leather 0.0022236 0.0081602 0.0085846 64
anthropology 0.0032005 0.0081559 0.0080893 65
policy 0.0027347 0.0080814 0.0081088 66
international law 0.0024032 0.0080547 0.0084432 67
occupational therapy 0.0023249 0.0080541 0.0081471 68
informatics 0.0099826 0.0080403 0.0078628 69
electrical engineering 0.0035042 0.0078939 0.0078633 70
automation 0.0022552 0.0078823 0.0082833 71
geotechnology 0.0027123 0.0078614 0.0080759 72
engineering design 0.0024121 0.0078412 0.0081312 73
forensics 0.0026537 0.0078035 0.0076939 74
education 0.0047743 0.0077080 0.0075149 75
mycology 0.0025491 0.0076594 0.0076372 76
logic 0.0024510 0.0076156 0.0078584 77
bibliometrics 0.0027331 0.0075872 0.0077041 78
anatomy 0.0024009 0.0075638 0.0076517 79
information systems 0.0036066 0.0075381 0.0072705 80
electronics 0.0037840 0.0075347 0.0074561 81
Brazilian healthcare 0.0024541 0.0075112 0.0073808 82
social work 0.0028226 0.0074891 0.0074850 83
biomaterials 0.0112502 0.0073331 0.0067864 84
logistics 0.0034656 0.0072290 0.0071273 85
human geography 0.0045769 0.0072145 0.0071259 86
ecology 0.0061912 0.0069880 0.0068437 87
astrophysics 0.0042515 0.0069680 0.0064905 88
nuclear engineering 0.0024137 0.0069329 0.0073273 89
radioactivity 0.0031276 0.0069110 0.0070901 90
law reviews 0.0026354 0.0068964 0.0067880 91
mathematics 0.0086304 0.0068269 0.0069352 92
learning disabilities 0.0031019 0.0067851 0.0066117 93
marine engineering 0.0023518 0.0066475 0.0070585 94
geology 0.0139842 0.0064870 0.0061994 95
social justice 0.0024211 0.0063083 0.0060054 96
veterinary medicine 0.0057741 0.0062613 0.0060098 97
spectroscopy 0.0107509 0.0061040 0.0058136 98
tourism 0.0025631 0.0060081 0.0060159 99
tribology 0.0037282 0.0059347 0.0058167 100
measurement 0.0025076 0.0057733 0.0061204 101
engineering management 0.0025191 0.0054657 0.0055476 102
environmental science 0.0197079 0.0054299 0.0051928 103
food science 0.0125544 0.0054239 0.0051509 104
chemistry & physics 0.0441748 0.0053294 0.0049305 105
robotics 0.0044990 0.0049737 0.0050510 106
material science 0.0073490 0.0049279 0.0049302 107
agronomy 0.0024144 0.0048210 0.0050570 108
energy 0.0072781 0.0047346 0.0046635 109
textiles 0.0023452 0.0047212 0.0052096 110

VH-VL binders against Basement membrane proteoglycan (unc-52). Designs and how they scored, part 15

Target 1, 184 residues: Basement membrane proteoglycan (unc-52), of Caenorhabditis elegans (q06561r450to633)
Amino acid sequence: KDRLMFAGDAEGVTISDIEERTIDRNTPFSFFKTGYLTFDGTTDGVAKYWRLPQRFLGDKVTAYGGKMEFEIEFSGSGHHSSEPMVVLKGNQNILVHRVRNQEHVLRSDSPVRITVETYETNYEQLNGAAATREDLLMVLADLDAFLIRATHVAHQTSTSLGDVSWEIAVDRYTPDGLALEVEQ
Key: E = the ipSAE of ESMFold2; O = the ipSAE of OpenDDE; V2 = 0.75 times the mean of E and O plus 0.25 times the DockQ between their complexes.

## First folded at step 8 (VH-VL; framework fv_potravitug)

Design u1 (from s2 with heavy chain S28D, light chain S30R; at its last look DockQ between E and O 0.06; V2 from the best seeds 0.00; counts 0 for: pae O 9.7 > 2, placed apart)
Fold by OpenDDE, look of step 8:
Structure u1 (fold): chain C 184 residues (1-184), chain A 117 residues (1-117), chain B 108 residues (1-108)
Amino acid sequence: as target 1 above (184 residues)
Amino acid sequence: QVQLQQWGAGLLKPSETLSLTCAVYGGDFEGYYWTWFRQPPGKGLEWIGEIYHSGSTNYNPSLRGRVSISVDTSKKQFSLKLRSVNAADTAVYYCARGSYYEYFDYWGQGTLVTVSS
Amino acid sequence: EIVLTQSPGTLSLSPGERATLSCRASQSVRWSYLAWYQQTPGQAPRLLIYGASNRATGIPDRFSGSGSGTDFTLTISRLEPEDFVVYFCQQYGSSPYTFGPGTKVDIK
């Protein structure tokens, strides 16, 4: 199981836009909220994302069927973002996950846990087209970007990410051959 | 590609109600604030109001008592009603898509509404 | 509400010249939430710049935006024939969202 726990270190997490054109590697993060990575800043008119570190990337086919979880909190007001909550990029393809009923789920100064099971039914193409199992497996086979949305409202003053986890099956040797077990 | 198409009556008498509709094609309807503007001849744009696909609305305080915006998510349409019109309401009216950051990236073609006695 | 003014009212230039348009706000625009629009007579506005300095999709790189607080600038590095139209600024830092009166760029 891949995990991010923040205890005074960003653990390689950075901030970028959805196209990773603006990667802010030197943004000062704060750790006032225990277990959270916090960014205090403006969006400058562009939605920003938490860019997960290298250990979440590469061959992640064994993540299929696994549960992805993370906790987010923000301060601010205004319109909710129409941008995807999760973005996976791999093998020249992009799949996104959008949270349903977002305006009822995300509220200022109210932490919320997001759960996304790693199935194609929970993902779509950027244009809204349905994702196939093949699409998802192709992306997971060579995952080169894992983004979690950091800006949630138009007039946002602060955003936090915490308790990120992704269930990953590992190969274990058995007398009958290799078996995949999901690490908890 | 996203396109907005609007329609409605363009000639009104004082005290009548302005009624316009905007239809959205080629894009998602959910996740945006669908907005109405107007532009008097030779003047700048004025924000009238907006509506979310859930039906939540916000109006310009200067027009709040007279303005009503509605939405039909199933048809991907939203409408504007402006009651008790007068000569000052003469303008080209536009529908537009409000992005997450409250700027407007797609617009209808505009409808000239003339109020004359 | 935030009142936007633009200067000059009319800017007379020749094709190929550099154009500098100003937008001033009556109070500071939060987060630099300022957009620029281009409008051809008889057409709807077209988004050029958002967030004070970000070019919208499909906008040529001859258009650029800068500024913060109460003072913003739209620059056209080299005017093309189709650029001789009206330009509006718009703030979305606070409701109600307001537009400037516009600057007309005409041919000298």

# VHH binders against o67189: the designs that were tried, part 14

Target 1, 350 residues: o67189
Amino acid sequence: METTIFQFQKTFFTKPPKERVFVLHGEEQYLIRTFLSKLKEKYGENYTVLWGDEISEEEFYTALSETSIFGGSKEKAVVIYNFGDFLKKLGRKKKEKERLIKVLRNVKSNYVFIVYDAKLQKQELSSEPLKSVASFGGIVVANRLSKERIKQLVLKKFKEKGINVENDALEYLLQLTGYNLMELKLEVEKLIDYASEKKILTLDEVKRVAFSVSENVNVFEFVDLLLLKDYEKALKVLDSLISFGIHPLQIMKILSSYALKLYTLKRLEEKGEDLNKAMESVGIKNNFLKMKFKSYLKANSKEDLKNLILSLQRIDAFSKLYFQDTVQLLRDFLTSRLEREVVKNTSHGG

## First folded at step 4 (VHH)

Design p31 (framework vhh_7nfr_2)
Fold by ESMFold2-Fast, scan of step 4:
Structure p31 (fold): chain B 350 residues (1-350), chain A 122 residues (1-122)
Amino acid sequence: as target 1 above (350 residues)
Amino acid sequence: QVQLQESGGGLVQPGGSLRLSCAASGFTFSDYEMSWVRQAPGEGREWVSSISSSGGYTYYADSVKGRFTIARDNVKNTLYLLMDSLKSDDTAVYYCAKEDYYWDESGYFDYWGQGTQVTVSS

wood 0.0024436 0.0045605 0.0049897 111
particle physics 0.0051697 0.0039993 0.0039264 112
lastplace <- max(field_ranks$rank)
interestingfields <- c('mathematics',
                       'informatics',
                       'biomedical sciences',
                       'medicine',
                       'chemistry & physics',
                       'zoology',
                       'textiles')

library(ggrepel)
ggplot(field_ranks) +
  aes(rank, 100*BradleyTerry, label = field) +
  geom_point(colour = 'tomato2', size = 1) +
  geom_text_repel(data = subset(field_ranks, rank < 5 | field %in% interestingfields),
                  nudge_y = .15,
                  nudge_x = -5,
                  segment.alpha = .25,
                  family = 'Gill Sans MT Condensed', 
                  fontface = 'bold',
                  colour = 'tomato2',
                  point.padding = unit(0.1, 'lines')
                  ) +
  scale_x_reverse(name = NULL,
                  labels = scales::ordinal,
                  breaks = c(1, seq(20, lastplace, by = 20)),
                  minor_breaks = c(1, seq(5, lastplace, by = 5)),
                  limits = c(lastplace, 1),
                  expand = c(0.02, 0)) +
  scale_y_continuous(NULL,
                     position = 'right') +
  theme_bw() +
  theme(text = element_text(family = 'Gill Sans MT Condensed', face = 'bold'),
        axis.text = element_text(colour = 'tomato2'),
        panel.grid = element_blank(),
        panel.border = element_blank(),
        axis.ticks = element_line(colour = 'tomato2'),
        axis.line = element_line(colour = 'tomato2'),
        plot.background = element_rect(fill = 'transparent', colour = NA),
        panel.background = element_rect(fill = 'transparent', colour = NA))
interestingjournals <- c('R Journal',
                         'Stat Science',
                         'Biometrika',
                         #'J Stat Software',
                         'Annals',
                         'Stats in Medicine',
                         #'Biostatistics',
                         'Machine Learning',
                         'JRSS-B',
                         'Statistics',
                         #'J Applied Stats',
                         'Metrika',
                         'JCGS')
lastplace2 <- max(stats_ranks$rank)

ggplot(stats_ranks) +
  aes(rank, 100*BradleyTerry, label = journal) +
  geom_point(colour = '#2D7B95', size = 1) +
  geom_text_repel(data = subset(stats_ranks, rank <= 3 | journal %in% interestingjournals),
                  nudge_y = .15,
                  nudge_x = -5,
                  segment.alpha = .25,
                  family = 'Gill Sans MT Condensed',
                  fontface = 'bold',
                  colour = '#2D7B95',
                  point.padding = unit(0.2, 'lines')
                  ) +
  scale_x_reverse(name = NULL,
                  labels = scales::ordinal,
                  breaks = c(1, seq(20, lastplace2, by = 20)),
                  minor_breaks = c(1, seq(5, lastplace2, by = 5)),
                  limits = c(lastplace2, 1),
                  expand = c(0.02, 0)) +
  scale_y_continuous(NULL,
                     position = 'right') +
  theme_bw() +
  theme(text = element_text(family = 'Gill Sans MT Condensed', face = 'bold'),
        axis.text = element_text(colour = '#2D7B95'),
        panel.grid = element_blank(),
        panel.border = element_blank(),
        axis.ticks = element_line(colour = '#2D7B95'),
        axis.line = element_line(colour = '#2D7B95'),
        plot.background = element_rect(fill = 'transparent', colour = NA),
        panel.background = element_rect(fill = 'transparent', colour = NA))